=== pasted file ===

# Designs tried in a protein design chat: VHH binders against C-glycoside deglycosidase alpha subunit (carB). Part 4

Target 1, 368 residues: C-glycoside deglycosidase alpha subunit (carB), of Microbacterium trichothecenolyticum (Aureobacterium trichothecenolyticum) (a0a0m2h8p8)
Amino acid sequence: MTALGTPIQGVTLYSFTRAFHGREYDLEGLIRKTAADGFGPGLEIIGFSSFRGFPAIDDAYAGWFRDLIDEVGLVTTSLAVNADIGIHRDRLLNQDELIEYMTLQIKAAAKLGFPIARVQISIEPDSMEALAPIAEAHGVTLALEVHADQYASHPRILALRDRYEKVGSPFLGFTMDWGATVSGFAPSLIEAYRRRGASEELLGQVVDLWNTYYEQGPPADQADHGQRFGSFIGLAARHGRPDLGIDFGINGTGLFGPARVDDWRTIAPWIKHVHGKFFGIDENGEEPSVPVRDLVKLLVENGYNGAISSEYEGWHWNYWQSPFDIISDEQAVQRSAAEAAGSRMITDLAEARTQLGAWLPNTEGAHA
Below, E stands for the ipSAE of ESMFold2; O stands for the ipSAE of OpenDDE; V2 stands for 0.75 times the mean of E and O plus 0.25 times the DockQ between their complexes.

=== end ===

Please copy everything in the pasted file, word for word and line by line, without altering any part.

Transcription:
# Designs tried in a protein design chat: VHH binders against C-glycoside deglycosidase alpha subunit (carB). Part 4

Target 1, 368 residues: C-glycoside deglycosidase alpha subunit (carB), of Microbacterium trichothecenolyticum (Aureobacterium trichothecenolyticum) (a0a0m2h8p8)
Amino acid sequence: MTALGTPIQGVTLYSFTRAFHGREYDLEGLIRKTAADGFGPGLEIIGFSSFRGFPAIDDAYAGWFRDLIDEVGLVTTSLAVNADIGIHRDRLLNQDELIEYMTLQIKAAAKLGFPIARVQISIEPDSMEALAPIAEAHGVTLALEVHADQYASHPRILALRDRYEKVGSPFLGFTMDWGATVSGFAPSLIEAYRRRGASEELLGQVVDLWNTYYEQGPPADQADHGQRFGSFIGLAARHGRPDLGIDFGINGTGLFGPARVDDWRTIAPWIKHVHGKFFGIDENGEEPSVPVRDLVKLLVENGYNGAISSEYEGWHWNYWQSPFDIISDEQAVQRSAAEAAGSRMITDLAEARTQLGAWLPNTEGAHA
Below, E stands for the ipSAE of ESMFold2; O stands for the ipSAE of OpenDDE; V2 stands for 0.75 times the mean of E and O plus 0.25 times the DockQ between their complexes.